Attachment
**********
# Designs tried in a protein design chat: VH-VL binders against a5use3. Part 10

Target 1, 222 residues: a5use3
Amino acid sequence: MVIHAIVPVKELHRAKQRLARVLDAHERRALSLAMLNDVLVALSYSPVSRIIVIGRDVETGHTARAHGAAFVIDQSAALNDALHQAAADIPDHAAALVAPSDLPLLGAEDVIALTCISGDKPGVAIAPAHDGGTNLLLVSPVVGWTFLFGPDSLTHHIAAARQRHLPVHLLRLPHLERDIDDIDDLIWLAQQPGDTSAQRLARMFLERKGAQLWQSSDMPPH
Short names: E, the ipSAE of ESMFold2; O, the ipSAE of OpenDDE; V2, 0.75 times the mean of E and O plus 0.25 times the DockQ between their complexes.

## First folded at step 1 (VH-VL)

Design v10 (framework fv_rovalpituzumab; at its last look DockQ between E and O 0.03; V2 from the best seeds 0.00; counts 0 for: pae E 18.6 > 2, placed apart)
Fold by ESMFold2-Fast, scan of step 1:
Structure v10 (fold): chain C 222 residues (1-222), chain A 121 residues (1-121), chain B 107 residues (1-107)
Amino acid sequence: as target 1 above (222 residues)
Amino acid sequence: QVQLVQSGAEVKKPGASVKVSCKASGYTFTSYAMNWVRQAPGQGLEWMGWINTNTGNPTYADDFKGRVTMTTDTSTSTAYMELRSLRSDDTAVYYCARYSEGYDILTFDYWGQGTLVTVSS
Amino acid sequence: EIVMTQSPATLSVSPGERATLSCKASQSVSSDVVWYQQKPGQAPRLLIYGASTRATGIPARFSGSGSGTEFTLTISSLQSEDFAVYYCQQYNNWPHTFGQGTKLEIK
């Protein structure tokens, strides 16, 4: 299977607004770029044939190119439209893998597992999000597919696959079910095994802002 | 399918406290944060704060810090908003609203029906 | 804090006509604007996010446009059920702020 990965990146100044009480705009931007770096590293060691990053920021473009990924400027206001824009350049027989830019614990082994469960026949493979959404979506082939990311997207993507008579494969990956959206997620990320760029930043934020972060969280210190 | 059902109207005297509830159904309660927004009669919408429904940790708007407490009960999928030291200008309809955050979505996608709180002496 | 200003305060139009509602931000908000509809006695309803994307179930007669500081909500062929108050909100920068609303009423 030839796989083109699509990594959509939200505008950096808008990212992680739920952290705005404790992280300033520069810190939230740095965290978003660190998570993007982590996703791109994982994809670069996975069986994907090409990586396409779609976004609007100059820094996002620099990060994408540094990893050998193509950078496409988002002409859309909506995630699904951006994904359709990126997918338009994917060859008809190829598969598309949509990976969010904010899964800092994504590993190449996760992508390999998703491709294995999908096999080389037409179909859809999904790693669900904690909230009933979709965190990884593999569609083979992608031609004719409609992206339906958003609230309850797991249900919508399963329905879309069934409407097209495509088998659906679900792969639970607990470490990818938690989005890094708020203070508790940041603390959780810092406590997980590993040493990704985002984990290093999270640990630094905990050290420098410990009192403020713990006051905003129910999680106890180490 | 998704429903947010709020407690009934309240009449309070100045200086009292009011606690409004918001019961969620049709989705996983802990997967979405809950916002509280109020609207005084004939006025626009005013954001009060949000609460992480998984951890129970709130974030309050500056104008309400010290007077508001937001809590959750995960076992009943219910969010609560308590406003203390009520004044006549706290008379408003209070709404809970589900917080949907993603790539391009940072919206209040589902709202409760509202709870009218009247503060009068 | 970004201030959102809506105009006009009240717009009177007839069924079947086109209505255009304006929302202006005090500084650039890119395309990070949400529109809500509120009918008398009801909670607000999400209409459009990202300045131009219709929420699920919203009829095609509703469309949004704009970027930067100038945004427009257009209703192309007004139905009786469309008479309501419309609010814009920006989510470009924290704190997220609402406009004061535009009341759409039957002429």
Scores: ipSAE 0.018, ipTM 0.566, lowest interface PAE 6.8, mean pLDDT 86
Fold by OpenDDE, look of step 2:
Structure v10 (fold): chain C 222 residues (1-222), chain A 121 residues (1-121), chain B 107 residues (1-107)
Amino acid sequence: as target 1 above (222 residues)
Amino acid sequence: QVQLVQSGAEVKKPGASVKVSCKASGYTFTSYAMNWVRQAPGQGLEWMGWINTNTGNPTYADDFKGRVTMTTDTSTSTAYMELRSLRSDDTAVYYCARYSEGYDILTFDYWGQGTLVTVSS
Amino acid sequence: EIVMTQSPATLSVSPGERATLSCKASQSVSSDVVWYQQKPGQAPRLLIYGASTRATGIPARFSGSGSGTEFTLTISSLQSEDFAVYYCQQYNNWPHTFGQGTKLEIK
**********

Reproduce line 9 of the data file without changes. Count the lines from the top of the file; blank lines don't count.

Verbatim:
Amino acid sequence: as target 1 above (222 residues)